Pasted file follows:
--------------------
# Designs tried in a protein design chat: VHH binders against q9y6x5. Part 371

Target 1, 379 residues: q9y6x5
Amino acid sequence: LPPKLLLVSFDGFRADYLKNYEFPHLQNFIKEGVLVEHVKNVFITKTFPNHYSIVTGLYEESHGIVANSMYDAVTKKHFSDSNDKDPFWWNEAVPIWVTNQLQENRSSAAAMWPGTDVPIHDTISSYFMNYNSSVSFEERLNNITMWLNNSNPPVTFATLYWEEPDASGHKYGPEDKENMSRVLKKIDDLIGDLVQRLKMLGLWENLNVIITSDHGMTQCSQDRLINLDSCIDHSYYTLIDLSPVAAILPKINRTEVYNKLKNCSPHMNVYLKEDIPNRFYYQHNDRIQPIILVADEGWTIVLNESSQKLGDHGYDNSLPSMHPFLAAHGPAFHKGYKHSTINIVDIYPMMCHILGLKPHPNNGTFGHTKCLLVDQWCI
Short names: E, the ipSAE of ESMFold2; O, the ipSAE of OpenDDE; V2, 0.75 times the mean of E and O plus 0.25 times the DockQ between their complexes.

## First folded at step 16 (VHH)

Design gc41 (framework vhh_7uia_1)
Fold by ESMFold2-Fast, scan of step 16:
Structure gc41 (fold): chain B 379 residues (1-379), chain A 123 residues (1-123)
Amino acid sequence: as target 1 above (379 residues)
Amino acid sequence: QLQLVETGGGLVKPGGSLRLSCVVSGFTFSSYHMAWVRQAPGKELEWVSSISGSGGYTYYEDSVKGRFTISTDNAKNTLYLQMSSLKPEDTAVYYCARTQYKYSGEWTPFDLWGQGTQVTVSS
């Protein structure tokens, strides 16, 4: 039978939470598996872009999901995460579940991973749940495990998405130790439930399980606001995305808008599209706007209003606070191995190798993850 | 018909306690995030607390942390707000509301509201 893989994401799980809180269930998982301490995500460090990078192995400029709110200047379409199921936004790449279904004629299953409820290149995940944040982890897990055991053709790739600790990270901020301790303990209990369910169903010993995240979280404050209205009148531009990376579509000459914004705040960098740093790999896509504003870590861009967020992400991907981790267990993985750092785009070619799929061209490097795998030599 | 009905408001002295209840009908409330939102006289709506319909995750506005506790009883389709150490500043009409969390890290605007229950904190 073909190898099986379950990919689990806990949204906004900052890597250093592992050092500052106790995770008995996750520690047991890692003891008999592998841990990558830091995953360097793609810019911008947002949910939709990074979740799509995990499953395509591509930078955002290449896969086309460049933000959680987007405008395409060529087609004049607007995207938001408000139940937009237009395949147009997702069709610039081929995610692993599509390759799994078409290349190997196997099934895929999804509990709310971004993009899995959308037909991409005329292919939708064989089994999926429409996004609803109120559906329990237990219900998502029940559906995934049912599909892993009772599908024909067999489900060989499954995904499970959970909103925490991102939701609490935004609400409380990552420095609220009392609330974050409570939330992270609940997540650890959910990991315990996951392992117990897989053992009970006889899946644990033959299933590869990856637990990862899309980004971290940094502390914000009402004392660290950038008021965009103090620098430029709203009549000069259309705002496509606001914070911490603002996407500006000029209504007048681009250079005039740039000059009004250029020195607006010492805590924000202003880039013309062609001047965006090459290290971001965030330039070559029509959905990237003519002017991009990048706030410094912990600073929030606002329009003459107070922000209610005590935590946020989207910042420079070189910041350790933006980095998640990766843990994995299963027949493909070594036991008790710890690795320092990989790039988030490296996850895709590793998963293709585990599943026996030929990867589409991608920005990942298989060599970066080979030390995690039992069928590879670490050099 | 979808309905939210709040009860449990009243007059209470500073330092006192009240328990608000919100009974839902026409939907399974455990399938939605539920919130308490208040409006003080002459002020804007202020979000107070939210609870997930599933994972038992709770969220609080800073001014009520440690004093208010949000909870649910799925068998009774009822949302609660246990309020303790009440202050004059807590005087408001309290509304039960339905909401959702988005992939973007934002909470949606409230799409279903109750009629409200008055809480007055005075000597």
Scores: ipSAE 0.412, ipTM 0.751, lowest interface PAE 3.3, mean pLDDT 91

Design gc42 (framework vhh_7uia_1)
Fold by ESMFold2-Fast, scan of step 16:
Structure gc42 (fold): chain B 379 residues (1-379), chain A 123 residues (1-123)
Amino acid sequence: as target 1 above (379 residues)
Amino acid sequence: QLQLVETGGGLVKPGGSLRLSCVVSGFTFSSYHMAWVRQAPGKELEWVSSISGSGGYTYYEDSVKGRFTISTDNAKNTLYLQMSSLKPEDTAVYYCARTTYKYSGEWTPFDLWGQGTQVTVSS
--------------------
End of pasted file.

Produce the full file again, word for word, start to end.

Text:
# Designs tried in a protein design chat: VHH binders against q9y6x5. Part 371

Target 1, 379 residues: q9y6x5
Amino acid sequence: LPPKLLLVSFDGFRADYLKNYEFPHLQNFIKEGVLVEHVKNVFITKTFPNHYSIVTGLYEESHGIVANSMYDAVTKKHFSDSNDKDPFWWNEAVPIWVTNQLQENRSSAAAMWPGTDVPIHDTISSYFMNYNSSVSFEERLNNITMWLNNSNPPVTFATLYWEEPDASGHKYGPEDKENMSRVLKKIDDLIGDLVQRLKMLGLWENLNVIITSDHGMTQCSQDRLINLDSCIDHSYYTLIDLSPVAAILPKINRTEVYNKLKNCSPHMNVYLKEDIPNRFYYQHNDRIQPIILVADEGWTIVLNESSQKLGDHGYDNSLPSMHPFLAAHGPAFHKGYKHSTINIVDIYPMMCHILGLKPHPNNGTFGHTKCLLVDQWCI
Short names: E, the ipSAE of ESMFold2; O, the ipSAE of OpenDDE; V2, 0.75 times the mean of E and O plus 0.25 times the DockQ between their complexes.

## First folded at step 16 (VHH)

Design gc41 (framework vhh_7uia_1)
Fold by ESMFold2-Fast, scan of step 16:
Structure gc41 (fold): chain B 379 residues (1-379), chain A 123 residues (1-123)
Amino acid sequence: as target 1 above (379 residues)
Amino acid sequence: QLQLVETGGGLVKPGGSLRLSCVVSGFTFSSYHMAWVRQAPGKELEWVSSISGSGGYTYYEDSVKGRFTISTDNAKNTLYLQMSSLKPEDTAVYYCARTQYKYSGEWTPFDLWGQGTQVTVSS
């Protein structure tokens, strides 16, 4: 039978939470598996872009999901995460579940991973749940495990998405130790439930399980606001995305808008599209706007209003606070191995190798993850 | 018909306690995030607390942390707000509301509201 893989994401799980809180269930998982301490995500460090990078192995400029709110200047379409199921936004790449279904004629299953409820290149995940944040982890897990055991053709790739600790990270901020301790303990209990369910169903010993995240979280404050209205009148531009990376579509000459914004705040960098740093790999896509504003870590861009967020992400991907981790267990993985750092785009070619799929061209490097795998030599 | 009905408001002295209840009908409330939102006289709506319909995750506005506790009883389709150490500043009409969390890290605007229950904190 073909190898099986379950990919689990806990949204906004900052890597250093592992050092500052106790995770008995996750520690047991890692003891008999592998841990990558830091995953360097793609810019911008947002949910939709990074979740799509995990499953395509591509930078955002290449896969086309460049933000959680987007405008395409060529087609004049607007995207938001408000139940937009237009395949147009997702069709610039081929995610692993599509390759799994078409290349190997196997099934895929999804509990709310971004993009899995959308037909991409005329292919939708064989089994999926429409996004609803109120559906329990237990219900998502029940559906995934049912599909892993009772599908024909067999489900060989499954995904499970959970909103925490991102939701609490935004609400409380990552420095609220009392609330974050409570939330992270609940997540650890959910990991315990996951392992117990897989053992009970006889899946644990033959299933590869990856637990990862899309980004971290940094502390914000009402004392660290950038008021965009103090620098430029709203009549000069259309705002496509606001914070911490603002996407500006000029209504007048681009250079005039740039000059009004250029020195607006010492805590924000202003880039013309062609001047965006090459290290971001965030330039070559029509959905990237003519002017991009990048706030410094912990600073929030606002329009003459107070922000209610005590935590946020989207910042420079070189910041350790933006980095998640990766843990994995299963027949493909070594036991008790710890690795320092990989790039988030490296996850895709590793998963293709585990599943026996030929990867589409991608920005990942298989060599970066080979030390995690039992069928590879670490050099 | 979808309905939210709040009860449990009243007059209470500073330092006192009240328990608000919100009974839902026409939907399974455990399938939605539920919130308490208040409006003080002459002020804007202020979000107070939210609870997930599933994972038992709770969220609080800073001014009520440690004093208010949000909870649910799925068998009774009822949302609660246990309020303790009440202050004059807590005087408001309290509304039960339905909401959702988005992939973007934002909470949606409230799409279903109750009629409200008055809480007055005075000597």
Scores: ipSAE 0.412, ipTM 0.751, lowest interface PAE 3.3, mean pLDDT 91

Design gc42 (framework vhh_7uia_1)
Fold by ESMFold2-Fast, scan of step 16:
Structure gc42 (fold): chain B 379 residues (1-379), chain A 123 residues (1-123)
Amino acid sequence: as target 1 above (379 residues)
Amino acid sequence: QLQLVETGGGLVKPGGSLRLSCVVSGFTFSSYHMAWVRQAPGKELEWVSSISGSGGYTYYEDSVKGRFTISTDNAKNTLYLQMSSLKPEDTAVYYCARTTYKYSGEWTPFDLWGQGTQVTVSS